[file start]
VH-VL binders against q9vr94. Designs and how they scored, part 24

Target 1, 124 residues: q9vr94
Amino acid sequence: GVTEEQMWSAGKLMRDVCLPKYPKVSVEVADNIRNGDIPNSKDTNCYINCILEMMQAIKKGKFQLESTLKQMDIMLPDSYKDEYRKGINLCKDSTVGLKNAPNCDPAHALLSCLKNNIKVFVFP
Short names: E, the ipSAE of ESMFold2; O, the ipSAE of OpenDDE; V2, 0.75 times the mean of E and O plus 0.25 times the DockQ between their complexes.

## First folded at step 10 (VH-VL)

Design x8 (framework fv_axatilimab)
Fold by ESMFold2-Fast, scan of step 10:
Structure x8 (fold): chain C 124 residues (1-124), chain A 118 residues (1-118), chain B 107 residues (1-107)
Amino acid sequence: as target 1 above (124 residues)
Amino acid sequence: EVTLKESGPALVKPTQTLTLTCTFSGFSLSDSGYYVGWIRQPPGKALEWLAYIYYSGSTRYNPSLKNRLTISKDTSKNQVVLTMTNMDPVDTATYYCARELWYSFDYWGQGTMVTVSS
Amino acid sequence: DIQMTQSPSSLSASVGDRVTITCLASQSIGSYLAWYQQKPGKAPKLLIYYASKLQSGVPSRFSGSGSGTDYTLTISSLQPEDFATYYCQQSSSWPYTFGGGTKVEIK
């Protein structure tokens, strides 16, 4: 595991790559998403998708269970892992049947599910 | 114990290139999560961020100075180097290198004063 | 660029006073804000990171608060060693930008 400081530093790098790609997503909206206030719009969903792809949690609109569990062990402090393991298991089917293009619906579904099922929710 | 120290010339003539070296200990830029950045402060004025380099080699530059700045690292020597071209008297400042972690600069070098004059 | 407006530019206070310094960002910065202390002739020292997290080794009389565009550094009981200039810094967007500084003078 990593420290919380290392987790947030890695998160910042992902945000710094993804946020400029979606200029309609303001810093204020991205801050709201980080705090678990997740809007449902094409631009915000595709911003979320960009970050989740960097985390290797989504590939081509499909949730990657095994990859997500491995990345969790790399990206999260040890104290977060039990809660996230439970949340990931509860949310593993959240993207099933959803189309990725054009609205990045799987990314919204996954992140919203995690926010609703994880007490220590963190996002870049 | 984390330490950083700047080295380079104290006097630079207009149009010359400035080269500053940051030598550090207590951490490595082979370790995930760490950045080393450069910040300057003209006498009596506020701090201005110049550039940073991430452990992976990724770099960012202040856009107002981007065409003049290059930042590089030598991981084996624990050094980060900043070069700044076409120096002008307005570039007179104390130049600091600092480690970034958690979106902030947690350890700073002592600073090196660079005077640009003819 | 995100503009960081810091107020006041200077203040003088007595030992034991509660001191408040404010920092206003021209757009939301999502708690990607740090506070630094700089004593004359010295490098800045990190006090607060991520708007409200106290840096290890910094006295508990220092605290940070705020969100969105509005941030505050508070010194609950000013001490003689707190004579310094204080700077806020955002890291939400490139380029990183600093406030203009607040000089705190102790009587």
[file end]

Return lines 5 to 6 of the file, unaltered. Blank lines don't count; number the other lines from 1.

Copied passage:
## First folded at step 10 (VH-VL)

Design x8 (framework fv_axatilimab)